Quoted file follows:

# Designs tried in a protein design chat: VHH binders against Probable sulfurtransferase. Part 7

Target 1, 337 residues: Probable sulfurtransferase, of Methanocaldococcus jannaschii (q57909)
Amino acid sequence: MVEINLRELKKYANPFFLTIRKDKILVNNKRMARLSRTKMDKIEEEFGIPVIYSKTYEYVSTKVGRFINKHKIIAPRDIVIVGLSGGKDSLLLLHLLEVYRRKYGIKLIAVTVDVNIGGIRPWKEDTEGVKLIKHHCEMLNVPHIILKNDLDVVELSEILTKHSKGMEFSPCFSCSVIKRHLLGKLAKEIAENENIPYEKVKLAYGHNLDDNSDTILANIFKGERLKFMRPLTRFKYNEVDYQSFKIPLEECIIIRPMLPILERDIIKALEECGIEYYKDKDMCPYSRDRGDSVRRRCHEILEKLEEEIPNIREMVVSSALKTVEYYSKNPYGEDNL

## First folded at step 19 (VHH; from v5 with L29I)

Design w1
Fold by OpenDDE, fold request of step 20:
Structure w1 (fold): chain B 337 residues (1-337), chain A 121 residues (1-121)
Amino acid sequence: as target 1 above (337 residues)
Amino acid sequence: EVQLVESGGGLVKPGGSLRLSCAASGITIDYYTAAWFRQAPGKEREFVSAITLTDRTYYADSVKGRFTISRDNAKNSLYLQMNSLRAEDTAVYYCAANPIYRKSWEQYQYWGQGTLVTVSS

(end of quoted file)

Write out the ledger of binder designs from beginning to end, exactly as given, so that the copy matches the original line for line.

# Designs tried in a protein design chat: VHH binders against Probable sulfurtransferase. Part 7

Target 1, 337 residues: Probable sulfurtransferase, of Methanocaldococcus jannaschii (q57909)
Amino acid sequence: MVEINLRELKKYANPFFLTIRKDKILVNNKRMARLSRTKMDKIEEEFGIPVIYSKTYEYVSTKVGRFINKHKIIAPRDIVIVGLSGGKDSLLLLHLLEVYRRKYGIKLIAVTVDVNIGGIRPWKEDTEGVKLIKHHCEMLNVPHIILKNDLDVVELSEILTKHSKGMEFSPCFSCSVIKRHLLGKLAKEIAENENIPYEKVKLAYGHNLDDNSDTILANIFKGERLKFMRPLTRFKYNEVDYQSFKIPLEECIIIRPMLPILERDIIKALEECGIEYYKDKDMCPYSRDRGDSVRRRCHEILEKLEEEIPNIREMVVSSALKTVEYYSKNPYGEDNL

## First folded at step 19 (VHH; from v5 with L29I)

Design w1
Fold by OpenDDE, fold request of step 20:
Structure w1 (fold): chain B 337 residues (1-337), chain A 121 residues (1-121)
Amino acid sequence: as target 1 above (337 residues)
Amino acid sequence: EVQLVESGGGLVKPGGSLRLSCAASGITIDYYTAAWFRQAPGKEREFVSAITLTDRTYYADSVKGRFTISRDNAKNSLYLQMNSLRAEDTAVYYCAANPIYRKSWEQYQYWGQGTLVTVSS